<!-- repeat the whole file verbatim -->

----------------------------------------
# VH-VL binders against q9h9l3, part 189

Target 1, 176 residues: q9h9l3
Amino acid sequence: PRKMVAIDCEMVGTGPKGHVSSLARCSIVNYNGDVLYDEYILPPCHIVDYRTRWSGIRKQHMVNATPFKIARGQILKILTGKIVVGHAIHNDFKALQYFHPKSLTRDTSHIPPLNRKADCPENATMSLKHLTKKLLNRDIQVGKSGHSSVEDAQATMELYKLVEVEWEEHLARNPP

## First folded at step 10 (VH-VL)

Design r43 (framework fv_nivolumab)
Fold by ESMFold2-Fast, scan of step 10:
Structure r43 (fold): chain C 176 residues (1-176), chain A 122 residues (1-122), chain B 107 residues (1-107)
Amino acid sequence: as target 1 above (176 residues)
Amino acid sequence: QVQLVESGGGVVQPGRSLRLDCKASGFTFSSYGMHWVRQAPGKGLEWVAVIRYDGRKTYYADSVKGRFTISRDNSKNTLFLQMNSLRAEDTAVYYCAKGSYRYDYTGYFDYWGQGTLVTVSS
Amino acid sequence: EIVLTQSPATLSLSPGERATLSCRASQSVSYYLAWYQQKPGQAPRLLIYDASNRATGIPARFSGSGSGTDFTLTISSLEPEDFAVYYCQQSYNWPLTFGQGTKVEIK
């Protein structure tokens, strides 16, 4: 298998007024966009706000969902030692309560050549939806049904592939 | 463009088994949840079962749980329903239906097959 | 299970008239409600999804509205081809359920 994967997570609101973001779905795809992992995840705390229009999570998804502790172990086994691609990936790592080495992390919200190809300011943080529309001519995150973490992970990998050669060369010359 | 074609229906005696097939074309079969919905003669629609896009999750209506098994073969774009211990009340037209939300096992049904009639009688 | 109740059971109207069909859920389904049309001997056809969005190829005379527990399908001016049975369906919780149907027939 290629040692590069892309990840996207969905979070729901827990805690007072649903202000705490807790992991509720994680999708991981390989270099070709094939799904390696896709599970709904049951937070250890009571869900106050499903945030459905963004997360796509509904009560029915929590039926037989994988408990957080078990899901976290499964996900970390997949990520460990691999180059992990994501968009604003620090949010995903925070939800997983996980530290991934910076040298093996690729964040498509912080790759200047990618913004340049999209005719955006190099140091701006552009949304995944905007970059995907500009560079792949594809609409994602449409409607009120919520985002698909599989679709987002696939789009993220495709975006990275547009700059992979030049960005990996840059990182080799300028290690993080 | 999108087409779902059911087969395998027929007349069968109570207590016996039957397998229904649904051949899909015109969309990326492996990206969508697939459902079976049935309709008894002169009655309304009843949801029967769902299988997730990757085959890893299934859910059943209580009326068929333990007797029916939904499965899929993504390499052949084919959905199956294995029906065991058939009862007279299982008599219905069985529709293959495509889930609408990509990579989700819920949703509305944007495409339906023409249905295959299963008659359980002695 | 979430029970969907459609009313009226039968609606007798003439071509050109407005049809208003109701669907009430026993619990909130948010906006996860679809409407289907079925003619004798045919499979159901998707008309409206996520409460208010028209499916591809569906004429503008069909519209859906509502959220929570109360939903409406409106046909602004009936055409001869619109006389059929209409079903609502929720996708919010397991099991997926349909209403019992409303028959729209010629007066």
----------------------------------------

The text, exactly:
# VH-VL binders against q9h9l3, part 189

Target 1, 176 residues: q9h9l3
Amino acid sequence: PRKMVAIDCEMVGTGPKGHVSSLARCSIVNYNGDVLYDEYILPPCHIVDYRTRWSGIRKQHMVNATPFKIARGQILKILTGKIVVGHAIHNDFKALQYFHPKSLTRDTSHIPPLNRKADCPENATMSLKHLTKKLLNRDIQVGKSGHSSVEDAQATMELYKLVEVEWEEHLARNPP

## First folded at step 10 (VH-VL)

Design r43 (framework fv_nivolumab)
Fold by ESMFold2-Fast, scan of step 10:
Structure r43 (fold): chain C 176 residues (1-176), chain A 122 residues (1-122), chain B 107 residues (1-107)
Amino acid sequence: as target 1 above (176 residues)
Amino acid sequence: QVQLVESGGGVVQPGRSLRLDCKASGFTFSSYGMHWVRQAPGKGLEWVAVIRYDGRKTYYADSVKGRFTISRDNSKNTLFLQMNSLRAEDTAVYYCAKGSYRYDYTGYFDYWGQGTLVTVSS
Amino acid sequence: EIVLTQSPATLSLSPGERATLSCRASQSVSYYLAWYQQKPGQAPRLLIYDASNRATGIPARFSGSGSGTDFTLTISSLEPEDFAVYYCQQSYNWPLTFGQGTKVEIK
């Protein structure tokens, strides 16, 4: 298998007024966009706000969902030692309560050549939806049904592939 | 463009088994949840079962749980329903239906097959 | 299970008239409600999804509205081809359920 994967997570609101973001779905795809992992995840705390229009999570998804502790172990086994691609990936790592080495992390919200190809300011943080529309001519995150973490992970990998050669060369010359 | 074609229906005696097939074309079969919905003669629609896009999750209506098994073969774009211990009340037209939300096992049904009639009688 | 109740059971109207069909859920389904049309001997056809969005190829005379527990399908001016049975369906919780149907027939 290629040692590069892309990840996207969905979070729901827990805690007072649903202000705490807790992991509720994680999708991981390989270099070709094939799904390696896709599970709904049951937070250890009571869900106050499903945030459905963004997360796509509904009560029915929590039926037989994988408990957080078990899901976290499964996900970390997949990520460990691999180059992990994501968009604003620090949010995903925070939800997983996980530290991934910076040298093996690729964040498509912080790759200047990618913004340049999209005719955006190099140091701006552009949304995944905007970059995907500009560079792949594809609409994602449409409607009120919520985002698909599989679709987002696939789009993220495709975006990275547009700059992979030049960005990996840059990182080799300028290690993080 | 999108087409779902059911087969395998027929007349069968109570207590016996039957397998229904649904051949899909015109969309990326492996990206969508697939459902079976049935309709008894002169009655309304009843949801029967769902299988997730990757085959890893299934859910059943209580009326068929333990007797029916939904499965899929993504390499052949084919959905199956294995029906065991058939009862007279299982008599219905069985529709293959495509889930609408990509990579989700819920949703509305944007495409339906023409249905295959299963008659359980002695 | 979430029970969907459609009313009226039968609606007798003439071509050109407005049809208003109701669907009430026993619990909130948010906006996860679809409407289907079925003619004798045919499979159901998707008309409206996520409460208010028209499916591809569906004429503008069909519209859906509502959220929570109360939903409406409106046909602004009936055409001869619109006389059929209409079903609502929720996708919010397991099991997926349909209403019992409303028959729209010629007066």